It's not even her accomplishments on the court, which are ridiculous: Just this week, she became the winningest player in Grand Slam history when she clinched her 308th win in a major match to advance in this year's U.S. Open.
It's her cultural presence, too, that seems to have reached full bloom. She is a fashion icon, with her own clothing line and history of beauty collaborations. She was in Beyonce's "Lemonade." She's not even 35.
We are truly living in the age of Serena.
On Labor Day, Williams picked up her 308th victory, pushing her past Roger Federer as the tennis pro with the most wins in major tournament play. It was the second time this year she found herself at the top of the numbers game. In July, she won Wimbledon, matching fellow great Steffi Graf's record of 22 Open Era Grand Slam wins.
Oddly enough, a year that has brought so many historic moments for Williams has also brought significant losses: A disappointing Olympic campaign in Rio ended after Williams was knocked out in the third round of singles play and she and her sister Venus were eliminated in the first round of doubles.
Even in defeat, Williams, who was named Sports Illustrated's 2015 Sportsperson of the Year
, still held on to yet another record. As of this week, Williams has been ranked the No. 1 female tennis player in the world for 186 consecutive weeks. That's more than three years straight. Even a few unexpected losses couldn't tarnish such a streak.
A cultural icon
It's fairly easy for an athlete to make a big impact on pop culture and social issues. Few have done it as seamlessly as Williams, who made headlines this year when she appeared in Beyonce's seminal "Lemonade" video
. (Williams and Beyonce are old friends. Beyonce and her husband Jay Z even showed up at the U.S. Open this weekend
to watch her play.)
Though the "Lemonade" cameo clearly positioned her as a paragon of black female strength, anyone who follows her knows she's been occupying that identity for years. Williams has had to fight off haters and online bullies, which in an age of heightened body positivity and social awareness, has made her an especially timely role model.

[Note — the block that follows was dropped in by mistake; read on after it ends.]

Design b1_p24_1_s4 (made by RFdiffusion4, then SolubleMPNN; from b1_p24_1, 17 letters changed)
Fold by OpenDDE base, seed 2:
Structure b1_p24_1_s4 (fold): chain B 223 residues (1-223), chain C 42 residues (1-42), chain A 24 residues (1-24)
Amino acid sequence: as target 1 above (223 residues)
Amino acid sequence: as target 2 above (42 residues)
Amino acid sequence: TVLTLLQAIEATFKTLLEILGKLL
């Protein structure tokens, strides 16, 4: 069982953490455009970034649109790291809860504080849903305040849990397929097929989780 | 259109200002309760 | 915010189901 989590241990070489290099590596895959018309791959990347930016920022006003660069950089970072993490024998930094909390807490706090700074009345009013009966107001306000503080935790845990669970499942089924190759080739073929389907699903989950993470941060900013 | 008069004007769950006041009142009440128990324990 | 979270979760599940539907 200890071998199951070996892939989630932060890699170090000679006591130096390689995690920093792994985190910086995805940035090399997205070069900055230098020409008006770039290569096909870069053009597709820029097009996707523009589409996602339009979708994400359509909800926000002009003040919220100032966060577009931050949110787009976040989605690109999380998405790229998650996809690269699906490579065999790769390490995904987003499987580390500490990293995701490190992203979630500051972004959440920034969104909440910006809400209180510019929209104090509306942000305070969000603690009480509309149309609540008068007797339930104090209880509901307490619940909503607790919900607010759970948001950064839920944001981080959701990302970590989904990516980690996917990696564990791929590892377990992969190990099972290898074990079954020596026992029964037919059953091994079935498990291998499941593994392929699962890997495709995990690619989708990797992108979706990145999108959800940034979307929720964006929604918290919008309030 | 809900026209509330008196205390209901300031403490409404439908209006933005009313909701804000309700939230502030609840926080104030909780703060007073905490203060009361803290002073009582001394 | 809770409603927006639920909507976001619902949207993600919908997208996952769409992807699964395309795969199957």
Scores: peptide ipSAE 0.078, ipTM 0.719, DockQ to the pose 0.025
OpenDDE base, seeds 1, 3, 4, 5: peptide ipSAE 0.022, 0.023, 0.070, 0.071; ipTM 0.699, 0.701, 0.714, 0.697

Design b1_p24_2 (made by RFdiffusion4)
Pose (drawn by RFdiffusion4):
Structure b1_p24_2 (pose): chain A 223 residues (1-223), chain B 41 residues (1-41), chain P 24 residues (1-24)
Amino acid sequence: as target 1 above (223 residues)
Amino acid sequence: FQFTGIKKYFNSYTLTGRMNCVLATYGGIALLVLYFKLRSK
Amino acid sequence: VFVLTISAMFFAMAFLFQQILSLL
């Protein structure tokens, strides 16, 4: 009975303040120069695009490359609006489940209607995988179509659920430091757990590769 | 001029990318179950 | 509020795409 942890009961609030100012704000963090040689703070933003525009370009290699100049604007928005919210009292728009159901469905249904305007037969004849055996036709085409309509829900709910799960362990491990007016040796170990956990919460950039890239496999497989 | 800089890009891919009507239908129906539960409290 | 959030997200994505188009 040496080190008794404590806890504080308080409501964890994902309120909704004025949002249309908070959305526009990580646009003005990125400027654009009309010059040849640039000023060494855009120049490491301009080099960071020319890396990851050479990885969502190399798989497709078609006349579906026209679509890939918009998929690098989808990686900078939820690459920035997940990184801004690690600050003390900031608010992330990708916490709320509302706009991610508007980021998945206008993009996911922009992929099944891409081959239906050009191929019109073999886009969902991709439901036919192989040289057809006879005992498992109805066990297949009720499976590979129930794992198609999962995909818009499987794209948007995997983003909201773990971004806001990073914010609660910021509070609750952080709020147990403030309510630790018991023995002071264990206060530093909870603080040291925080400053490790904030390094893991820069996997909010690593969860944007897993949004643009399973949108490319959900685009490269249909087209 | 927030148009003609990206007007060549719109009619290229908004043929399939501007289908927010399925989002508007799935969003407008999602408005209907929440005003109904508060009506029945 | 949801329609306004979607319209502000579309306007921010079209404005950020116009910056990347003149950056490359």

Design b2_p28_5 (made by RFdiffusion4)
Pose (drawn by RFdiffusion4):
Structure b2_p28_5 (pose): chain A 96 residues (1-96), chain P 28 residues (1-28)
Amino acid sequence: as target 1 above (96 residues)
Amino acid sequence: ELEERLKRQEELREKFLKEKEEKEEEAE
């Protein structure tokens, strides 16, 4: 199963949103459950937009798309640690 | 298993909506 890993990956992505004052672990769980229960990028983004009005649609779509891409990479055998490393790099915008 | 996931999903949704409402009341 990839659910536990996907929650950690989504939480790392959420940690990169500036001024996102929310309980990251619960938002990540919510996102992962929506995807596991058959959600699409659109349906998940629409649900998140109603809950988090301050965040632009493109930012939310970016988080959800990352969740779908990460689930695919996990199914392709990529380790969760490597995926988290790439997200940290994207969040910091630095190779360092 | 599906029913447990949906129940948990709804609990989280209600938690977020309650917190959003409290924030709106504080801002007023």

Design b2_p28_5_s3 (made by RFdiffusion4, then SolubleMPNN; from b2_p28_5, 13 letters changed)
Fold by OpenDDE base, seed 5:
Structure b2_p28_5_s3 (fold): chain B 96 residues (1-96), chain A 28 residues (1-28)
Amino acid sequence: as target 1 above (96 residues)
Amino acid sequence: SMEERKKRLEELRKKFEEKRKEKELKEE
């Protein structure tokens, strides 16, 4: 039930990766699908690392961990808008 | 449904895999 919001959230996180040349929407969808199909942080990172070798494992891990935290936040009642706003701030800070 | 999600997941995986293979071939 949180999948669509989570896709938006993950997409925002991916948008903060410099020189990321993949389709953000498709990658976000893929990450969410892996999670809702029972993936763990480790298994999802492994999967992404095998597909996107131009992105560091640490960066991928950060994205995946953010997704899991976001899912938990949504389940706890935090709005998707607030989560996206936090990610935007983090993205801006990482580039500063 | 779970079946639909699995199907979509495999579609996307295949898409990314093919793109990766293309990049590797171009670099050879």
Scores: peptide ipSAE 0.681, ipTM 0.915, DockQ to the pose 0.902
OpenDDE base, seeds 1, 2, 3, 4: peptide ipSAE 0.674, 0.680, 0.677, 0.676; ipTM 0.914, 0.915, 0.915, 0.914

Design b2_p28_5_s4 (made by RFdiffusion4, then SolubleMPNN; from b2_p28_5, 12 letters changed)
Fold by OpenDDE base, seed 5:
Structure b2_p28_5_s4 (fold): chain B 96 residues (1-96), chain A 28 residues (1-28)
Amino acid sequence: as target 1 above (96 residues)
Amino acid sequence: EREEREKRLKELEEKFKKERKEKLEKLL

"No one can tell you who you are except for you," she told Elle Magazine
in August. "No one can tell you how beautiful you are except for you."
In June, William's extraordinary career was recounted in an EPIX documentary
titled "Serena." In it, Williams expounds at length on her thirst for greatness and her desire, as a businesswoman and icon, to affect change past her position as one of tennis' greatest stars.
A fashion plate
September is shaping up to be an exciting month for the tennis star: She's alive and well in the U.S. Open, and will, of all things, be a big draw at this year's New York Fashion Week.
Yes, Williams has her own fashion line for HSN
which debuted in 2015 and earned her a standing ovation at last year's NYFW. She's back this year, which practically makes her a fashion veteran. In many ways, she is: Williams has always been known for her on-the-court style, and she even collaborated with nail care giant OPI
for several nail polish collections.
Oh, and she turns 35 on September 29. There will certainly be a lot to celebrate.